Every intervention carries its own sets of risks. For Intrarosa, the most common side effects include vaginal discharge and an abnormal pap smear, according to the news release. But it doesn’t detail what “abnormal” means or explain what the implications are for women who receive such a result. It also doesn’t quantify the potential harms, including how many women experienced these adverse effects.
Furthermore, the clinical trials cited in this release lasted for only 12 weeks, meaning long-term effects were not investigated. According to the US National Library of Medicine, the active ingredient DHEA may be unsafe if taken in high doses or long-term. Researchers also say DHEA may cause decreased breast size, a deep voice, increased genital size, irregular periods, oily skin and unnatural hair growth in women.
Since the news release doesn’t describe potential harms or talk about the drug’s long-term effects, we give it a Not Satisfactory rating here.
We wish the news release would have gone into more detail on what clinical studies were used to gain FDA approval for the product. All we know is that there were two 12-week placebo-controlled clinical trials in 406 healthy postmenopausal women between 40 to 80 years of age. We don’t know whether the trials were randomized and blinded, how the participants were selected, how the trials were run (assessment criteria, number of follow-ups, etc.) and whether the results were published in peer-reviewed journals. We also aren’t exactly sure to which studies the news release is referring or how to access them for additional reference.
Due to all these reasons, we give the news release a Not Satisfactory rating here.
There is no disease mongering in this news release.
The release doesn’t disclose the funders of the studies the drug approval was based on. In the one study we could find via an online search, it disclosed that EndoCeutics sponsored the research. The first author of the Menopause journal article is also the President and CEO of EndoCeutics, while the second author is an EndoCeutics consultant and receives grants for clinical studies.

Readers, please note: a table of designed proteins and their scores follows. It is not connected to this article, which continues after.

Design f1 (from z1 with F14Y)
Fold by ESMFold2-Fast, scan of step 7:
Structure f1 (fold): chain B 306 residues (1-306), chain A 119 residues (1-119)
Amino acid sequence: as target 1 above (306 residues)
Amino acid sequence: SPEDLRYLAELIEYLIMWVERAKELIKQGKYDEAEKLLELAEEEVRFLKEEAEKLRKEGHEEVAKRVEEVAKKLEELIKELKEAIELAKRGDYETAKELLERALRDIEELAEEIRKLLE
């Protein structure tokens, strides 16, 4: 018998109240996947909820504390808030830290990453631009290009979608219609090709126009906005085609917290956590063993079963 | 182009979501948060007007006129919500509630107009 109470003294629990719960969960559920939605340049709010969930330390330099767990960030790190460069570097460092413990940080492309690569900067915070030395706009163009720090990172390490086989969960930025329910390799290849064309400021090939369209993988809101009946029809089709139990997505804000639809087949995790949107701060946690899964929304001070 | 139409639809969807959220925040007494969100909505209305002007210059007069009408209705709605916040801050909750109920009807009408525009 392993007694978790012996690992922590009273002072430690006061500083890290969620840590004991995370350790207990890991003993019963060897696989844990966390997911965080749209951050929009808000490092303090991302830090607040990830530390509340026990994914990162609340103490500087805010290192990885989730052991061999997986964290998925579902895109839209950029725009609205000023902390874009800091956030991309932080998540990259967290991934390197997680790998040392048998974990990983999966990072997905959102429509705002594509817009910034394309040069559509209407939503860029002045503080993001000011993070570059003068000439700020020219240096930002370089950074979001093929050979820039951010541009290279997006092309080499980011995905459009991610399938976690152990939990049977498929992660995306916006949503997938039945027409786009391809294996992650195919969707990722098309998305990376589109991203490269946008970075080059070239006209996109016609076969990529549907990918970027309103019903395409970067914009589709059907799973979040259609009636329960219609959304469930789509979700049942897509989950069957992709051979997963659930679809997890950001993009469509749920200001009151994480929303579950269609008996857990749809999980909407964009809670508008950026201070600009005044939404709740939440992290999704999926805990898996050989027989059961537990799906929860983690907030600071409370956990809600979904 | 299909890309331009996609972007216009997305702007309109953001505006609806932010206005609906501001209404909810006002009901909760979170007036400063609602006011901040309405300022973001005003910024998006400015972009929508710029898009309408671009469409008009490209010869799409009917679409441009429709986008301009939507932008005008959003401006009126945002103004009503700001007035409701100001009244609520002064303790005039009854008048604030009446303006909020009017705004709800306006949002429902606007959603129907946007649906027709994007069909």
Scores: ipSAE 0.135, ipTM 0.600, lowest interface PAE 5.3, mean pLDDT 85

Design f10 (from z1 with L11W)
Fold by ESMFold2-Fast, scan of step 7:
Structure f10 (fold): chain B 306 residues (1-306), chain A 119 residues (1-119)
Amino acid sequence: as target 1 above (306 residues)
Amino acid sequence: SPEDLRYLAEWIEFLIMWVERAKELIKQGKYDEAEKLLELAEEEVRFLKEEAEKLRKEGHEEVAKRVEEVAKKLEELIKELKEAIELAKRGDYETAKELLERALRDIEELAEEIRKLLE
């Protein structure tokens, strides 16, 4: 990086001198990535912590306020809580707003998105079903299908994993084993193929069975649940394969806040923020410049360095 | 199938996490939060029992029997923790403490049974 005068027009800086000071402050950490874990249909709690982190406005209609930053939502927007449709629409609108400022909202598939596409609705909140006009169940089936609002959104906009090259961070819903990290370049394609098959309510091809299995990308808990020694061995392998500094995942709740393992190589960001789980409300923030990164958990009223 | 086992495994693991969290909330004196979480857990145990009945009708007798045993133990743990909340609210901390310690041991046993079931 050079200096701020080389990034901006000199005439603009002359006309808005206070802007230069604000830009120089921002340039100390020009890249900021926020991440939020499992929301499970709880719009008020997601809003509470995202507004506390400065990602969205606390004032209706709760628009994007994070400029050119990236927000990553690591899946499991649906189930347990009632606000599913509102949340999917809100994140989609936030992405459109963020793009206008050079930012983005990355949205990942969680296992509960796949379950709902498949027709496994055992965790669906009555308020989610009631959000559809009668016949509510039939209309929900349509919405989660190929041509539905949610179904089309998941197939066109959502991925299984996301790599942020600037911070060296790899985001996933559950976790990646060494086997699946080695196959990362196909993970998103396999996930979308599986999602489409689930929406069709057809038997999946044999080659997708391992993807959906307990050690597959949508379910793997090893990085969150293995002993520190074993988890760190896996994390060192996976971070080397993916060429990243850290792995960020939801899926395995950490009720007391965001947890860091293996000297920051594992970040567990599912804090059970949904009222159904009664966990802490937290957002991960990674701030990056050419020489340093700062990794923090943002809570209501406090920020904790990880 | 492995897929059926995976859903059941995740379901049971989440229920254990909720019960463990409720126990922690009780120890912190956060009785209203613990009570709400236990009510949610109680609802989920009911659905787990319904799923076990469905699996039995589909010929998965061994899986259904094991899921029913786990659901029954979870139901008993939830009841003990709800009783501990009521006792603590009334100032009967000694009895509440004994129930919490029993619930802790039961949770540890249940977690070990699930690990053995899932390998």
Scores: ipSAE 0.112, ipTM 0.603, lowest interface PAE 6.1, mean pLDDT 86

We feel this is a major conflict of interest that should have been highlighted in the news release.
There is no discussion of alternatives in this short news release. There are many interventions available now for vulvar and vaginal atrophy (VVA), including hormonal and non-hormonal therapies.
Over-the-counter treatments include non-hormonal vaginal moisturizers for VVA symptoms, as well as lubricants to alleviate pain during sexual intercourse. Water-based vaginal moisturizers are available as liquids, gels or ovules and are inserted every few days. Silicone or water-based vaginal lubricants are shorter acting than moisturizers and are applied right before sexual activity.
Postmenopausal women can also opt for low-dose vaginal estrogen preparations in the form of creams, rings or tablets to treat their VVA.
Since none of these options are mentioned in the news release, we give it an Not Satisfactory rating here.
The news release doesn’t disclose how soon consumers can expect to find Intrarosa at their local drug store. However, it does make clear that DHEA is already out on the market as a dietary supplement, although these have not been FDA approved for safety and efficacy for “diagnosing, curing, mitigating, treating or preventing any disease.”
We feel this mention is good enough for a Satisfactory rating here.
DHEA is not a new drug. Researchers have also looked at DHEA’s effects on cardiovascular risk, memory and metabolism in older populations. And it’s also sold over-the-counter as a dietary supplement, the news release points out.
But it also states Intrarosa is the first FDA approved product containing prasterone, or DHEA.
Therefore, we give it a Satisfactory rating here.
The news release does not use unjustifiable, sensational language. The single quote from the FDA spokesperson also contains neutral, measured language.